Kids who feel like they don’t have anyone who truly understands them or what they’re going through are going to be less likely to feel confident. They may worry that they don’t measure up to the expectations that others have for them. Part of building your child’s confidence is helping them build their network of support. You can do this in a lot of different ways. You can make an effort to build a strong relationship with your child and show them that you’re there for them. You can encourage them to make friends and join clubs that interest them so that they have people who care about them.
Help Them Build Their Skills Through Exercise
As we discussed earlier, confidence is different from self-esteem. Self-esteem is an overarching concept that includes confidence as one of many aspects. When you encourage your child to exercise, you’re helping them build the skills that they’ll need to be more confident. Exercising can help your child build their self-esteem and their self-confidence because it allows them to develop skills like perseverance and determination. They may struggle with low self-esteem because they’re not as skilled in one area as their friends are. But when they push through that challenge and learn that they can succeed in spite of their insecurities, they’ll become more confident.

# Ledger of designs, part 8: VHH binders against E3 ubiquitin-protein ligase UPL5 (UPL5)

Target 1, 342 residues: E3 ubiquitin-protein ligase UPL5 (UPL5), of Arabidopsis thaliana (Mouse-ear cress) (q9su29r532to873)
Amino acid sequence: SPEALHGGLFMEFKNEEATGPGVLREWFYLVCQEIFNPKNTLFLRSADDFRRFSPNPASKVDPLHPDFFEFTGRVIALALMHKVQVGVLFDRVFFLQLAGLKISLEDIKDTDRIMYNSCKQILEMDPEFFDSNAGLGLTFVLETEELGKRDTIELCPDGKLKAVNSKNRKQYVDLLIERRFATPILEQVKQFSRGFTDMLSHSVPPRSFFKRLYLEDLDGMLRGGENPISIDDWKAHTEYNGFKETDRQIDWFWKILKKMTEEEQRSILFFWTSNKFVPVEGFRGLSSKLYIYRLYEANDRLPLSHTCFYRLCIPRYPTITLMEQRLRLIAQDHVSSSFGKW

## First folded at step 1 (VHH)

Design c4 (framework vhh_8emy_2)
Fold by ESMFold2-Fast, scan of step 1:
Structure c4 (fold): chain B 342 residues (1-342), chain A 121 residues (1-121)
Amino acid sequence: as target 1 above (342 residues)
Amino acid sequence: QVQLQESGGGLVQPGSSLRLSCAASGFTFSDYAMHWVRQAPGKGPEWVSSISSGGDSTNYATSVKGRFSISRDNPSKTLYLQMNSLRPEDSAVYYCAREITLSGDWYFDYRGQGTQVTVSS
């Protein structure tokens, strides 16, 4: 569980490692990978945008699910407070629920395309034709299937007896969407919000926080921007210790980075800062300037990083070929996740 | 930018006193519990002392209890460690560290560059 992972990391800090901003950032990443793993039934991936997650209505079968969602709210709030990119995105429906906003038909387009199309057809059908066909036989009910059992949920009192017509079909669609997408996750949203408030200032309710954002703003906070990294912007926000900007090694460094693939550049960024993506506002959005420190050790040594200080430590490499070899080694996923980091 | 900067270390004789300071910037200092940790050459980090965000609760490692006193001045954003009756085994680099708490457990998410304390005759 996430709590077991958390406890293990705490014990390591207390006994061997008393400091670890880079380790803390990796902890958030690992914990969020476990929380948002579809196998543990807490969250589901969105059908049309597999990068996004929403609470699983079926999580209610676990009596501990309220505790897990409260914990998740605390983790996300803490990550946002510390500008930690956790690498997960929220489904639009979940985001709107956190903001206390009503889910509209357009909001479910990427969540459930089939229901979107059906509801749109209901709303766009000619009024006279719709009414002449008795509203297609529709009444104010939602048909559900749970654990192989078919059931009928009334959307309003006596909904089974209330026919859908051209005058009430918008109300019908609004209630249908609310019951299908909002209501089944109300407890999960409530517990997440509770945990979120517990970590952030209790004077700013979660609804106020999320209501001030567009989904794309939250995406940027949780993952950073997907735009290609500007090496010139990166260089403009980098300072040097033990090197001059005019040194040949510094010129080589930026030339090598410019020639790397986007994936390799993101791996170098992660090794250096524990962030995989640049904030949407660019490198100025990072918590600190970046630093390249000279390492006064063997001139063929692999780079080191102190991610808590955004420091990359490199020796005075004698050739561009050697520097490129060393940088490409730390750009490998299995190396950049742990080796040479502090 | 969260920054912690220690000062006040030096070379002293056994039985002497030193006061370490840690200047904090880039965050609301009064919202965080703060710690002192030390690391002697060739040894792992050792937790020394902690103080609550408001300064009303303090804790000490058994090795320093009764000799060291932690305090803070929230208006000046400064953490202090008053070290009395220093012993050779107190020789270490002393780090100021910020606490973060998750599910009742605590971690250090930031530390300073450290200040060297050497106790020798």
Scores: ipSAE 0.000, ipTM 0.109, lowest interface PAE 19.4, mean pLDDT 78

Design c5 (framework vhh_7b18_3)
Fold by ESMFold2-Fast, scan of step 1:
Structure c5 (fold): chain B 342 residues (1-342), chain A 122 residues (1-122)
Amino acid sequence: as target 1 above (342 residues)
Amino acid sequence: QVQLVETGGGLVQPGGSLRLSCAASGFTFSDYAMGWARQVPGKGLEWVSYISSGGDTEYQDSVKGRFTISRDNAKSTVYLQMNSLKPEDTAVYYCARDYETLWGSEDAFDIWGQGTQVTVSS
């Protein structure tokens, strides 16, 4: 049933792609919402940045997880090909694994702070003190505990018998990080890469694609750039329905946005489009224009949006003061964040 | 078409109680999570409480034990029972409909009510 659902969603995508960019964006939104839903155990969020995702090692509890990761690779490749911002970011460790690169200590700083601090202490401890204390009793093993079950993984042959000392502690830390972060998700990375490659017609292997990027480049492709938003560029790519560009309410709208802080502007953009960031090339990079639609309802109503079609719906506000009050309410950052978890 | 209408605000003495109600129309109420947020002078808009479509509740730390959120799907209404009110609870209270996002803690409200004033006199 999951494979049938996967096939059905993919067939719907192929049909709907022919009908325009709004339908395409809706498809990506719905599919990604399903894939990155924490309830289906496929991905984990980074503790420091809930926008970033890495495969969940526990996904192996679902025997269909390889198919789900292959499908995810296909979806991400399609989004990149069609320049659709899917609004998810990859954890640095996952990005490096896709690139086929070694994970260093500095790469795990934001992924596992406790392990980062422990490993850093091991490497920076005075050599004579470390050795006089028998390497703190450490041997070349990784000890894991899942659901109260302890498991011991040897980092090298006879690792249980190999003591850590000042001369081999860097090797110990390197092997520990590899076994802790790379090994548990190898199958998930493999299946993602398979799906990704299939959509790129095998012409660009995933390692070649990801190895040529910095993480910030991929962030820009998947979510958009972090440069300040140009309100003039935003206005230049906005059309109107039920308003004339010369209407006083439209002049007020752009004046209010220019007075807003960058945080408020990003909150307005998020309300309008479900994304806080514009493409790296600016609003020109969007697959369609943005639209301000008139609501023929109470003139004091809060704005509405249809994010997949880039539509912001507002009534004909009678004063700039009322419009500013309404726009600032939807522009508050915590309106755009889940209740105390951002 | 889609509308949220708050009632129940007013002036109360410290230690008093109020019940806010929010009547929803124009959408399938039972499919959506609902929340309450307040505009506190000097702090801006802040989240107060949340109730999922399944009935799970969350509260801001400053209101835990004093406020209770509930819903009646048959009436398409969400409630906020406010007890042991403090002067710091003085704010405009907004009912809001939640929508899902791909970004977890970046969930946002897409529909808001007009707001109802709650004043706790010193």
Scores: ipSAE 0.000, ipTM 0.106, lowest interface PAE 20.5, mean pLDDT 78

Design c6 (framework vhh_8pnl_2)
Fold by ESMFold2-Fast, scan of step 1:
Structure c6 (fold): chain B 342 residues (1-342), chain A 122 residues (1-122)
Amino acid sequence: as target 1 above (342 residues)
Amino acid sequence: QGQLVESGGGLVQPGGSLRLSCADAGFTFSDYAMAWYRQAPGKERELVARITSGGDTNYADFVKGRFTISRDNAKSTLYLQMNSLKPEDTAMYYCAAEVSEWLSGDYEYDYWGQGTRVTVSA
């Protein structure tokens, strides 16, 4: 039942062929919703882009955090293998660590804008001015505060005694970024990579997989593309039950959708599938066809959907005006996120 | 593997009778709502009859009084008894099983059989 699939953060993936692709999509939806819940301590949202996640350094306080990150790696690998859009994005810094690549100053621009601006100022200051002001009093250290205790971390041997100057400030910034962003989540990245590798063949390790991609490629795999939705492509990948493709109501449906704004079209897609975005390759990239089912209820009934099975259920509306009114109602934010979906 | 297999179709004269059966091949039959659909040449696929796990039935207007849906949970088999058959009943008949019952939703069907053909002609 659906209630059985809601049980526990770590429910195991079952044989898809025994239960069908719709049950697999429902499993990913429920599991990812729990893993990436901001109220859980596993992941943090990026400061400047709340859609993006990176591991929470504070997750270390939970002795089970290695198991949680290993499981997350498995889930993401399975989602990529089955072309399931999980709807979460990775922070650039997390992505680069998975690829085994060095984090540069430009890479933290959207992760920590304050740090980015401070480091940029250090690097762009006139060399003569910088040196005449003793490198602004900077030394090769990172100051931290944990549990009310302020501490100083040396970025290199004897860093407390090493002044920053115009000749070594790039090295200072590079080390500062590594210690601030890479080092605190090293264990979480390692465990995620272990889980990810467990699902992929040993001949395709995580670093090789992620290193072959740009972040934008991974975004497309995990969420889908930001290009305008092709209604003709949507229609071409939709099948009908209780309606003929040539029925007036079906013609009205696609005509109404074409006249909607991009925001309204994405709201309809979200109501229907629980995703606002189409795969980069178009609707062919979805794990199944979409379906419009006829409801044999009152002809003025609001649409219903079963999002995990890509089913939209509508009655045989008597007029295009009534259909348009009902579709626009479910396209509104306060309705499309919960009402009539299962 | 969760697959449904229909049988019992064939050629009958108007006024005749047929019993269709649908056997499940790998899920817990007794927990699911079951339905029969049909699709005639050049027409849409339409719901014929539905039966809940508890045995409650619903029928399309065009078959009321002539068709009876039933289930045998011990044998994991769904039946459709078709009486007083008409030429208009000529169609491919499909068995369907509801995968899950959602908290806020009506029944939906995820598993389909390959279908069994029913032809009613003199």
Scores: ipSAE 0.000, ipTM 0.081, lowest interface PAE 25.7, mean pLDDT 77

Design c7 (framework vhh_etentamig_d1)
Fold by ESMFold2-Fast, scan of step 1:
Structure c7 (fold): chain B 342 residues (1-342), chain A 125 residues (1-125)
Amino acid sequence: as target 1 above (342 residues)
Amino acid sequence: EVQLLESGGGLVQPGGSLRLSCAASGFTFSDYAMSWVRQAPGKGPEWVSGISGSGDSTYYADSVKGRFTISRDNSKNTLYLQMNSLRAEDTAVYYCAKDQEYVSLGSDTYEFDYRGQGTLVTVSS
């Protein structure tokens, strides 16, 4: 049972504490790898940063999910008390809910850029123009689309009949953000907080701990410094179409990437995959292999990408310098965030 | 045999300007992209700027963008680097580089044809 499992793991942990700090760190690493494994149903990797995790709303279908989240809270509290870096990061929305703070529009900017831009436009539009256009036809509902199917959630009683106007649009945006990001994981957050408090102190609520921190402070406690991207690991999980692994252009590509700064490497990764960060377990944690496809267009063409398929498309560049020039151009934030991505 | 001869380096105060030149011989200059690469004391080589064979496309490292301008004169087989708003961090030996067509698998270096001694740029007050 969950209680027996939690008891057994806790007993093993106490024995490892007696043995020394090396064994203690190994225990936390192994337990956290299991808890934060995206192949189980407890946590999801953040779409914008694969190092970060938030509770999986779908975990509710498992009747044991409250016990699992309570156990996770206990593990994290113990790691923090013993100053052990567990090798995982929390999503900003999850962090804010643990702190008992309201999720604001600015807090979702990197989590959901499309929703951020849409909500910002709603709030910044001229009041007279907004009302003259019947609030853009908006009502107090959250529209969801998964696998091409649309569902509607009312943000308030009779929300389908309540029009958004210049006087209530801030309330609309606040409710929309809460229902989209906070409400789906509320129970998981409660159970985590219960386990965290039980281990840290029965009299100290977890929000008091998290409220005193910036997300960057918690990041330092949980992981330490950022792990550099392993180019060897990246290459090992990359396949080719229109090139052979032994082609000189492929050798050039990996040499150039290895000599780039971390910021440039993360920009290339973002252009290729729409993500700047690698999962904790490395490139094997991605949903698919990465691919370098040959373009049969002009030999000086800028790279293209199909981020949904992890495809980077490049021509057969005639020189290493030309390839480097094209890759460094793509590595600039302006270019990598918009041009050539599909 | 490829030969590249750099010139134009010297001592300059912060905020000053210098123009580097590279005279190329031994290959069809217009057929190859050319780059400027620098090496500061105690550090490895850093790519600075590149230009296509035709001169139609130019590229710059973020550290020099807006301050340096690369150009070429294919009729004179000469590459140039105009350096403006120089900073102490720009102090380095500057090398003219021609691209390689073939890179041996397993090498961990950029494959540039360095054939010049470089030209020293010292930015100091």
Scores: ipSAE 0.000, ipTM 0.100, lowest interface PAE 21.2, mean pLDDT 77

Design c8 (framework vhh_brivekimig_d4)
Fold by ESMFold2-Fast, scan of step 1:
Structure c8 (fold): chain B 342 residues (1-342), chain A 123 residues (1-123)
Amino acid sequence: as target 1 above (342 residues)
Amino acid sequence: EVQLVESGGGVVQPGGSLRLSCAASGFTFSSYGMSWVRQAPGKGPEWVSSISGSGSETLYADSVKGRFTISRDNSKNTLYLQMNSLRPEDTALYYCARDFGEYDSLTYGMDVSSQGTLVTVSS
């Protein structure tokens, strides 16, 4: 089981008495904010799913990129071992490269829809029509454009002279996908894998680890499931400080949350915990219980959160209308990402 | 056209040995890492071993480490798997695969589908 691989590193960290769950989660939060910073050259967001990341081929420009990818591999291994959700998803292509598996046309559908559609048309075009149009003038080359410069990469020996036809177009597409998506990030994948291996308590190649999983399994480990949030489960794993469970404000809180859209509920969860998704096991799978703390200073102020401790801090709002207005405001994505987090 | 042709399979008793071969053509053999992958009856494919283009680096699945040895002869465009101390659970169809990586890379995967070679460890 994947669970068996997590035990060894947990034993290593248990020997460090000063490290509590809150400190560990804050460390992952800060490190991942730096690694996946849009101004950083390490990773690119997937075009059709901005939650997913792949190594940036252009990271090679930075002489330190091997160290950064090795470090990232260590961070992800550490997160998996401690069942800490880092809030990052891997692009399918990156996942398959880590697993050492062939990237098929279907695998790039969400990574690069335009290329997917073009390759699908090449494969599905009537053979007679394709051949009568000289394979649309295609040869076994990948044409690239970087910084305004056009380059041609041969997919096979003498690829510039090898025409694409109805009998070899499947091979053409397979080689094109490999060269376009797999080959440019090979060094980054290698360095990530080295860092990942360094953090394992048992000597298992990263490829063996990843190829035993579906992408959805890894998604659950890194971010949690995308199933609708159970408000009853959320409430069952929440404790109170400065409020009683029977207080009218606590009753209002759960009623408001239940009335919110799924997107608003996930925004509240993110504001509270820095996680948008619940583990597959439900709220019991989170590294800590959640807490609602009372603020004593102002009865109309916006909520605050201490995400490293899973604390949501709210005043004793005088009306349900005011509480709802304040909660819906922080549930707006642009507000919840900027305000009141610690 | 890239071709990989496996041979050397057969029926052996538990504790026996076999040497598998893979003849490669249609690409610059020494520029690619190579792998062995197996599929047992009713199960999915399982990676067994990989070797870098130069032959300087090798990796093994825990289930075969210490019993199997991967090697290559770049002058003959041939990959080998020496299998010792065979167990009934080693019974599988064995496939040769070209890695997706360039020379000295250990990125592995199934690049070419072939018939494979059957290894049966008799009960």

Help Them Practice Being in Difficult Situations
When you encourage your child to push themselves in challenging situations, you’re helping them practice being in difficult situations and building their confidence. When you encourage your child to try new things or try things at a higher level than they’re used to, you’re giving them the opportunity to push themselves and develop the skills they need to be more confident. Kids who are constantly avoiding situations that feel unfamiliar don’t get the chance to build their confidence. They don’t have the chance to push themselves and prove to themselves that they can succeed even in difficult situations.
Help Them Build Their Skills Through Discipline